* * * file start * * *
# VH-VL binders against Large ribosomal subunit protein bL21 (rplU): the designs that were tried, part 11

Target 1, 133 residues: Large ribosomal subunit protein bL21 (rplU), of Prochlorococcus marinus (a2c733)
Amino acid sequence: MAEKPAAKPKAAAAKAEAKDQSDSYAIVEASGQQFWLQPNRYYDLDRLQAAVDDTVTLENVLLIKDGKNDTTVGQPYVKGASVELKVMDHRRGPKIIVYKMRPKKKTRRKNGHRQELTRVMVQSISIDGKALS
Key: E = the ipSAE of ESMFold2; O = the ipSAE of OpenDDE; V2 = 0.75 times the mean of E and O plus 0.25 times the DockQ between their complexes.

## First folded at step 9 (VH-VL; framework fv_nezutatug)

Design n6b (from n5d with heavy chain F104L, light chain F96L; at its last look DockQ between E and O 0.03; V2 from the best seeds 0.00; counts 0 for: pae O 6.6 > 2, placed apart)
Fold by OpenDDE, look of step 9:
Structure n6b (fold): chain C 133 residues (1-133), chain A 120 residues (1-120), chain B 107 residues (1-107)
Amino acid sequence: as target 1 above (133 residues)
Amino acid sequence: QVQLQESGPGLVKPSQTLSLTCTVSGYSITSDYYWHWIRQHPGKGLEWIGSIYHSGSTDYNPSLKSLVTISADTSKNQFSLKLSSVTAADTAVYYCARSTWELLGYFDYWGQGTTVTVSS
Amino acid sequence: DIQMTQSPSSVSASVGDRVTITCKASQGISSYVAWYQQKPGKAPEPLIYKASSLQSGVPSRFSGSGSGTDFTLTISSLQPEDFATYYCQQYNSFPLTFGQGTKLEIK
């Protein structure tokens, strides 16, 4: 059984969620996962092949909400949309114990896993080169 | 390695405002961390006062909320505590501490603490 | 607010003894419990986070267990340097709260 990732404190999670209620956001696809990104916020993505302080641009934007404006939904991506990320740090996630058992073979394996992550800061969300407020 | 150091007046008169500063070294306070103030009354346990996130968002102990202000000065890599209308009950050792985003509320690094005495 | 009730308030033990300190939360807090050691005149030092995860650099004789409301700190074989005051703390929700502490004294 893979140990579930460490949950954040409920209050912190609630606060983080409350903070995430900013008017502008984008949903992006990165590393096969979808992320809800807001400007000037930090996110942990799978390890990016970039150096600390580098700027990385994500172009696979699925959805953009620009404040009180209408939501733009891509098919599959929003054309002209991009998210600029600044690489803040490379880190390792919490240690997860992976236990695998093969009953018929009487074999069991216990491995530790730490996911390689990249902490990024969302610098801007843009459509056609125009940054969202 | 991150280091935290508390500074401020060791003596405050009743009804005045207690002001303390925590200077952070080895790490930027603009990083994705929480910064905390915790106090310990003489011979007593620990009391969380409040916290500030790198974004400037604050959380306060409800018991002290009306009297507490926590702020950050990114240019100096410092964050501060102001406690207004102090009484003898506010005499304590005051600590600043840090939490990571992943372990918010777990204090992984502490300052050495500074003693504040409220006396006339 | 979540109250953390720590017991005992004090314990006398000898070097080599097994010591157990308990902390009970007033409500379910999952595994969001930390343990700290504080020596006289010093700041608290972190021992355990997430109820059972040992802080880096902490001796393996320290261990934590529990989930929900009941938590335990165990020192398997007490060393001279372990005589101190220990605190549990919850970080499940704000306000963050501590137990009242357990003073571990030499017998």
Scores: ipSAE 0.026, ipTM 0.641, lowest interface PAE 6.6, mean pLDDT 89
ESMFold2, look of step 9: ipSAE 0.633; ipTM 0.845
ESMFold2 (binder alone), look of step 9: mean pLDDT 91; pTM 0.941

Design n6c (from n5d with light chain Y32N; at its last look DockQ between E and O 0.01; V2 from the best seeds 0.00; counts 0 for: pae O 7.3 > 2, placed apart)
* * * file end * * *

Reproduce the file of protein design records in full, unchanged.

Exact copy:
# VH-VL binders against Large ribosomal subunit protein bL21 (rplU): the designs that were tried, part 11

Target 1, 133 residues: Large ribosomal subunit protein bL21 (rplU), of Prochlorococcus marinus (a2c733)
Amino acid sequence: MAEKPAAKPKAAAAKAEAKDQSDSYAIVEASGQQFWLQPNRYYDLDRLQAAVDDTVTLENVLLIKDGKNDTTVGQPYVKGASVELKVMDHRRGPKIIVYKMRPKKKTRRKNGHRQELTRVMVQSISIDGKALS
Key: E = the ipSAE of ESMFold2; O = the ipSAE of OpenDDE; V2 = 0.75 times the mean of E and O plus 0.25 times the DockQ between their complexes.

## First folded at step 9 (VH-VL; framework fv_nezutatug)

Design n6b (from n5d with heavy chain F104L, light chain F96L; at its last look DockQ between E and O 0.03; V2 from the best seeds 0.00; counts 0 for: pae O 6.6 > 2, placed apart)
Fold by OpenDDE, look of step 9:
Structure n6b (fold): chain C 133 residues (1-133), chain A 120 residues (1-120), chain B 107 residues (1-107)
Amino acid sequence: as target 1 above (133 residues)
Amino acid sequence: QVQLQESGPGLVKPSQTLSLTCTVSGYSITSDYYWHWIRQHPGKGLEWIGSIYHSGSTDYNPSLKSLVTISADTSKNQFSLKLSSVTAADTAVYYCARSTWELLGYFDYWGQGTTVTVSS
Amino acid sequence: DIQMTQSPSSVSASVGDRVTITCKASQGISSYVAWYQQKPGKAPEPLIYKASSLQSGVPSRFSGSGSGTDFTLTISSLQPEDFATYYCQQYNSFPLTFGQGTKLEIK
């Protein structure tokens, strides 16, 4: 059984969620996962092949909400949309114990896993080169 | 390695405002961390006062909320505590501490603490 | 607010003894419990986070267990340097709260 990732404190999670209620956001696809990104916020993505302080641009934007404006939904991506990320740090996630058992073979394996992550800061969300407020 | 150091007046008169500063070294306070103030009354346990996130968002102990202000000065890599209308009950050792985003509320690094005495 | 009730308030033990300190939360807090050691005149030092995860650099004789409301700190074989005051703390929700502490004294 893979140990579930460490949950954040409920209050912190609630606060983080409350903070995430900013008017502008984008949903992006990165590393096969979808992320809800807001400007000037930090996110942990799978390890990016970039150096600390580098700027990385994500172009696979699925959805953009620009404040009180209408939501733009891509098919599959929003054309002209991009998210600029600044690489803040490379880190390792919490240690997860992976236990695998093969009953018929009487074999069991216990491995530790730490996911390689990249902490990024969302610098801007843009459509056609125009940054969202 | 991150280091935290508390500074401020060791003596405050009743009804005045207690002001303390925590200077952070080895790490930027603009990083994705929480910064905390915790106090310990003489011979007593620990009391969380409040916290500030790198974004400037604050959380306060409800018991002290009306009297507490926590702020950050990114240019100096410092964050501060102001406690207004102090009484003898506010005499304590005051600590600043840090939490990571992943372990918010777990204090992984502490300052050495500074003693504040409220006396006339 | 979540109250953390720590017991005992004090314990006398000898070097080599097994010591157990308990902390009970007033409500379910999952595994969001930390343990700290504080020596006289010093700041608290972190021992355990997430109820059972040992802080880096902490001796393996320290261990934590529990989930929900009941938590335990165990020192398997007490060393001279372990005589101190220990605190549990919850970080499940704000306000963050501590137990009242357990003073571990030499017998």
Scores: ipSAE 0.026, ipTM 0.641, lowest interface PAE 6.6, mean pLDDT 89
ESMFold2, look of step 9: ipSAE 0.633; ipTM 0.845
ESMFold2 (binder alone), look of step 9: mean pLDDT 91; pTM 0.941

Design n6c (from n5d with light chain Y32N; at its last look DockQ between E and O 0.01; V2 from the best seeds 0.00; counts 0 for: pae O 7.3 > 2, placed apart)